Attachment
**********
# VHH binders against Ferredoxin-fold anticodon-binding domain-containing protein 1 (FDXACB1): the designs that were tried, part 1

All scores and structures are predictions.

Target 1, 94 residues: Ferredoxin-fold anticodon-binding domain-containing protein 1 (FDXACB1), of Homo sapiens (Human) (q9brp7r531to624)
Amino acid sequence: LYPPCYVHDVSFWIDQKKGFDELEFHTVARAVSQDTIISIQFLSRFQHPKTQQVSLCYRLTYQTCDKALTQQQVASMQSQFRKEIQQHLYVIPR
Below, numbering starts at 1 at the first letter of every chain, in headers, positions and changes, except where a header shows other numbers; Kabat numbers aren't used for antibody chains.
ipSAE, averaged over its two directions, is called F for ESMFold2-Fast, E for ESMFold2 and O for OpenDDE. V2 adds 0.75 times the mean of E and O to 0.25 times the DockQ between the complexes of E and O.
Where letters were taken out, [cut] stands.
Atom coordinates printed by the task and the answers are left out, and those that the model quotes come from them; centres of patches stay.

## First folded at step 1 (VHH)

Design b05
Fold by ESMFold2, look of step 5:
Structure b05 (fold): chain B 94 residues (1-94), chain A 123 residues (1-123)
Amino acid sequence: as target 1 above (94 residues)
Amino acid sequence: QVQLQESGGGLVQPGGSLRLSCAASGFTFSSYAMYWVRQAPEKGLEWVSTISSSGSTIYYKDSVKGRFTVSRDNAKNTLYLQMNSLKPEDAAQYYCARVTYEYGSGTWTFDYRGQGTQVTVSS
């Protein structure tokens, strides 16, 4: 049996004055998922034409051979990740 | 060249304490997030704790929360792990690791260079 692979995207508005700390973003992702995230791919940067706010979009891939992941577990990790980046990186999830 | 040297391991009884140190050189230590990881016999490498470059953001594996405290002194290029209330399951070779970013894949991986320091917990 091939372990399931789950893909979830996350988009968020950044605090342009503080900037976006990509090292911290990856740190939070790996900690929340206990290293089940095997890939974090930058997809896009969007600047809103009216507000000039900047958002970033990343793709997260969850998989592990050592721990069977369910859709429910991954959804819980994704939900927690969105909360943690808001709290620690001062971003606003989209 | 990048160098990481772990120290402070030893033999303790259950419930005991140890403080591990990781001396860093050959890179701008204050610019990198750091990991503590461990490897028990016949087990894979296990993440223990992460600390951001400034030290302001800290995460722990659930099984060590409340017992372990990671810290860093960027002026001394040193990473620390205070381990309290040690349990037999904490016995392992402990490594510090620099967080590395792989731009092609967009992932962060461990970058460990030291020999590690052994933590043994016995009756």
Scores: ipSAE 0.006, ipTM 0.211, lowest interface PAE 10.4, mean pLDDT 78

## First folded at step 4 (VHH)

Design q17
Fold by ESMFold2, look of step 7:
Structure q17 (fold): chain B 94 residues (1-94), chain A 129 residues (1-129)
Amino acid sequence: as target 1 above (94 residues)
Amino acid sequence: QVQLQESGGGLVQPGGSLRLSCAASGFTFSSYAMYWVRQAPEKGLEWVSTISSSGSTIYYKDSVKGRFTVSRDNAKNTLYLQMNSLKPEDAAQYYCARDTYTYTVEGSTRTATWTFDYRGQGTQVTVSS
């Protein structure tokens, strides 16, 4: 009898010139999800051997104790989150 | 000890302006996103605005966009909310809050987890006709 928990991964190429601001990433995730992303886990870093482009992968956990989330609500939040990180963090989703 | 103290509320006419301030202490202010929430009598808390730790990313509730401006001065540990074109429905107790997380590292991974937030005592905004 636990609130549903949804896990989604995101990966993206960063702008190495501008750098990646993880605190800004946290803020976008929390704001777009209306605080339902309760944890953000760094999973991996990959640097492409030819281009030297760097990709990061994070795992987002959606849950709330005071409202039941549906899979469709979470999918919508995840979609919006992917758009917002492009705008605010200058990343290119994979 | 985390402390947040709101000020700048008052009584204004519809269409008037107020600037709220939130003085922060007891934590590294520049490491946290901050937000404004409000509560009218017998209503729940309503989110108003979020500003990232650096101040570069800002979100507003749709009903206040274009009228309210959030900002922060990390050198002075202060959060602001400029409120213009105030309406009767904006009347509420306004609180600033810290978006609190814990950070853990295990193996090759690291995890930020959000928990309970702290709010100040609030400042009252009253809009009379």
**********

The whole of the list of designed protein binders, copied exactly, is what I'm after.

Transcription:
# VHH binders against Ferredoxin-fold anticodon-binding domain-containing protein 1 (FDXACB1): the designs that were tried, part 1

All scores and structures are predictions.

Target 1, 94 residues: Ferredoxin-fold anticodon-binding domain-containing protein 1 (FDXACB1), of Homo sapiens (Human) (q9brp7r531to624)
Amino acid sequence: LYPPCYVHDVSFWIDQKKGFDELEFHTVARAVSQDTIISIQFLSRFQHPKTQQVSLCYRLTYQTCDKALTQQQVASMQSQFRKEIQQHLYVIPR
Below, numbering starts at 1 at the first letter of every chain, in headers, positions and changes, except where a header shows other numbers; Kabat numbers aren't used for antibody chains.
ipSAE, averaged over its two directions, is called F for ESMFold2-Fast, E for ESMFold2 and O for OpenDDE. V2 adds 0.75 times the mean of E and O to 0.25 times the DockQ between the complexes of E and O.
Where letters were taken out, [cut] stands.
Atom coordinates printed by the task and the answers are left out, and those that the model quotes come from them; centres of patches stay.

## First folded at step 1 (VHH)

Design b05
Fold by ESMFold2, look of step 5:
Structure b05 (fold): chain B 94 residues (1-94), chain A 123 residues (1-123)
Amino acid sequence: as target 1 above (94 residues)
Amino acid sequence: QVQLQESGGGLVQPGGSLRLSCAASGFTFSSYAMYWVRQAPEKGLEWVSTISSSGSTIYYKDSVKGRFTVSRDNAKNTLYLQMNSLKPEDAAQYYCARVTYEYGSGTWTFDYRGQGTQVTVSS
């Protein structure tokens, strides 16, 4: 049996004055998922034409051979990740 | 060249304490997030704790929360792990690791260079 692979995207508005700390973003992702995230791919940067706010979009891939992941577990990790980046990186999830 | 040297391991009884140190050189230590990881016999490498470059953001594996405290002194290029209330399951070779970013894949991986320091917990 091939372990399931789950893909979830996350988009968020950044605090342009503080900037976006990509090292911290990856740190939070790996900690929340206990290293089940095997890939974090930058997809896009969007600047809103009216507000000039900047958002970033990343793709997260969850998989592990050592721990069977369910859709429910991954959804819980994704939900927690969105909360943690808001709290620690001062971003606003989209 | 990048160098990481772990120290402070030893033999303790259950419930005991140890403080591990990781001396860093050959890179701008204050610019990198750091990991503590461990490897028990016949087990894979296990993440223990992460600390951001400034030290302001800290995460722990659930099984060590409340017992372990990671810290860093960027002026001394040193990473620390205070381990309290040690349990037999904490016995392992402990490594510090620099967080590395792989731009092609967009992932962060461990970058460990030291020999590690052994933590043994016995009756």
Scores: ipSAE 0.006, ipTM 0.211, lowest interface PAE 10.4, mean pLDDT 78

## First folded at step 4 (VHH)

Design q17
Fold by ESMFold2, look of step 7:
Structure q17 (fold): chain B 94 residues (1-94), chain A 129 residues (1-129)
Amino acid sequence: as target 1 above (94 residues)
Amino acid sequence: QVQLQESGGGLVQPGGSLRLSCAASGFTFSSYAMYWVRQAPEKGLEWVSTISSSGSTIYYKDSVKGRFTVSRDNAKNTLYLQMNSLKPEDAAQYYCARDTYTYTVEGSTRTATWTFDYRGQGTQVTVSS
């Protein structure tokens, strides 16, 4: 009898010139999800051997104790989150 | 000890302006996103605005966009909310809050987890006709 928990991964190429601001990433995730992303886990870093482009992968956990989330609500939040990180963090989703 | 103290509320006419301030202490202010929430009598808390730790990313509730401006001065540990074109429905107790997380590292991974937030005592905004 636990609130549903949804896990989604995101990966993206960063702008190495501008750098990646993880605190800004946290803020976008929390704001777009209306605080339902309760944890953000760094999973991996990959640097492409030819281009030297760097990709990061994070795992987002959606849950709330005071409202039941549906899979469709979470999918919508995840979609919006992917758009917002492009705008605010200058990343290119994979 | 985390402390947040709101000020700048008052009584204004519809269409008037107020600037709220939130003085922060007891934590590294520049490491946290901050937000404004409000509560009218017998209503729940309503989110108003979020500003990232650096101040570069800002979100507003749709009903206040274009009228309210959030900002922060990390050198002075202060959060602001400029409120213009105030309406009767904006009347509420306004609180600033810290978006609190814990950070853990295990193996090759690291995890930020959000928990309970702290709010100040609030400042009252009253809009009379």